At some stage he ran afoul of the Roman authorities who placed a death sentence on him and he was forced to go into hiding. The reason recorded in the Talmud is because of disparaging remarks he made about Rome, but his offense could have been more consequential than this. He and his son Rabbi Eleazar ben Shimon hid initially in a study hall and received food and clothing from Rashbi's wife. However, they realized that this was too risky for her and they went into hiding in a cave close to Meron. One tradition is that their hiding place was in Peki’in, although there is no textual basis for this.


Several beautiful stories are told in the Talmud about this 13-year period, including how father and son subsisted miraculously on a date and carob tree, and how after many years they realized that the time was appropriate for them to leave their hideout. Following their exit from the cave, Rashbi settled either in Meron or in Tekoa in the Galilee. He was buried in Meron.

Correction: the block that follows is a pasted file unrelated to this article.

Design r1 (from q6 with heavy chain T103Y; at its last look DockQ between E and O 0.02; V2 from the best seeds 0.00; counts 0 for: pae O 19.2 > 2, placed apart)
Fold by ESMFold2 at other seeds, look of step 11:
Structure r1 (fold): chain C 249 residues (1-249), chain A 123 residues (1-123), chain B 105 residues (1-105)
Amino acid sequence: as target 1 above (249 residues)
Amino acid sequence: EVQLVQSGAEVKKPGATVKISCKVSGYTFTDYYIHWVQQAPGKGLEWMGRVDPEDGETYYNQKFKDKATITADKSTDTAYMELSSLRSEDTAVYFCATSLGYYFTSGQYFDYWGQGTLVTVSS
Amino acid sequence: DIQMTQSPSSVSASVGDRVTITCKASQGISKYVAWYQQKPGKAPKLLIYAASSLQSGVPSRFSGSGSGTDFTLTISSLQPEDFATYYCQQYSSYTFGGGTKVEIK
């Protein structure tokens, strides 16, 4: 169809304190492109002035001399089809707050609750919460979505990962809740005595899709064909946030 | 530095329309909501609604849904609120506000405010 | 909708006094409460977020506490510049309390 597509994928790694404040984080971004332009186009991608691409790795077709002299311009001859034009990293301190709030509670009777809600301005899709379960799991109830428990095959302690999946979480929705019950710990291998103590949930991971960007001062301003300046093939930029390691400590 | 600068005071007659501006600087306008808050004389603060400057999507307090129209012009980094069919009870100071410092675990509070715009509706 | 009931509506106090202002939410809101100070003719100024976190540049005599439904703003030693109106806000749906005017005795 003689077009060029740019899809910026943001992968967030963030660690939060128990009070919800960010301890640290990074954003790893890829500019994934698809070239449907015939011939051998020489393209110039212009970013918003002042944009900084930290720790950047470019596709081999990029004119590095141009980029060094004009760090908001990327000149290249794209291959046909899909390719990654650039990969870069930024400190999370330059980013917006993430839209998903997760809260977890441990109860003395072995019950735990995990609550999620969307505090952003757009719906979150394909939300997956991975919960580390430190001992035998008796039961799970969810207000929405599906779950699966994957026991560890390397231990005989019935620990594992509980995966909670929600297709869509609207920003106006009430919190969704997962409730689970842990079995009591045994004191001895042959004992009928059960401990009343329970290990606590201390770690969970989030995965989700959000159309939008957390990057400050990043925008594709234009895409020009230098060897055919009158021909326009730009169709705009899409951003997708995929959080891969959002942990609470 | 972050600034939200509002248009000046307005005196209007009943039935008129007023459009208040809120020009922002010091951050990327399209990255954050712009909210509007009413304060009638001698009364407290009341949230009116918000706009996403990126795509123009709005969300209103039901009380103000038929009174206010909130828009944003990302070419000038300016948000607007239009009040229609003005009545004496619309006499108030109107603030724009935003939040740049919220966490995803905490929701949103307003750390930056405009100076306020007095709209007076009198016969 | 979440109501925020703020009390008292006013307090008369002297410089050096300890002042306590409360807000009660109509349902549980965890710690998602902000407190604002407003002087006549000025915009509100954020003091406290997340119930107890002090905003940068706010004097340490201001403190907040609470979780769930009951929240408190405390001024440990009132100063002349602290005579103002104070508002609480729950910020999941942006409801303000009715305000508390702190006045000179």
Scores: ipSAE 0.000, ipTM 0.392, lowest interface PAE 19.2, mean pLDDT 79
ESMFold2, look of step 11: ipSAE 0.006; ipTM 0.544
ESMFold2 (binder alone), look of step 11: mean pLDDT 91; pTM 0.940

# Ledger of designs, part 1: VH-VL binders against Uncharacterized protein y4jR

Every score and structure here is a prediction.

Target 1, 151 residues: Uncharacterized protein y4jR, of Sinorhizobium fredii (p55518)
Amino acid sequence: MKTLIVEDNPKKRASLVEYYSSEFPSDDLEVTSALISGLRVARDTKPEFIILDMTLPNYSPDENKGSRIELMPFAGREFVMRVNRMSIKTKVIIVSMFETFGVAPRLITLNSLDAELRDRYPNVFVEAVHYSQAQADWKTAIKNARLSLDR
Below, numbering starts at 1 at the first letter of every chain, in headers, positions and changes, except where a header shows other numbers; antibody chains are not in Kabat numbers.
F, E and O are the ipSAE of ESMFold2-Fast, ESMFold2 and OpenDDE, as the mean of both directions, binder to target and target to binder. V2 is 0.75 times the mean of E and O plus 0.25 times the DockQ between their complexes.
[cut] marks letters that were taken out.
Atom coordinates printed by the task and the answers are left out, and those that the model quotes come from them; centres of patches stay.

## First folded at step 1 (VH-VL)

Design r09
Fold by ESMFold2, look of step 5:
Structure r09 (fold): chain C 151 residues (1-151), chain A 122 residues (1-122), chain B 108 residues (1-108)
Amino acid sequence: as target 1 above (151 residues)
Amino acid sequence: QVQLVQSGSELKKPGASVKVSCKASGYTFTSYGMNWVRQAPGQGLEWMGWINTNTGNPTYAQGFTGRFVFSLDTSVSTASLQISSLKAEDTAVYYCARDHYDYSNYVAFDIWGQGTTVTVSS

There is a Jewish tradition that the Zohar was composed by Rashbi. The Zohar is a commentary on the Torah and is the foundational text of Jewish mysticism. This 1,000-page text was discovered in Spain in the 13th century, when Moses de Leon claimed to have found a manuscript called Midrash de-Rabbi Shimon ben Yochai. However, modern literary analysis by Gershom Scholem suggested that it was composed in the medieval period, in that its Aramaic is in a different style than that spoken at the time of Rashbi. De Leon’s wife also admitted that her husband composed it. Nevertheless, kabbalists would strongly disagree with this type of speculation.


Because of the blossoming of the study and practice of kabbalah in 16th century Safed, the tomb of Rashbi became a place of pilgrimage, particularly on the anniversary of his death (yahrzeit) on Lag Be’omer.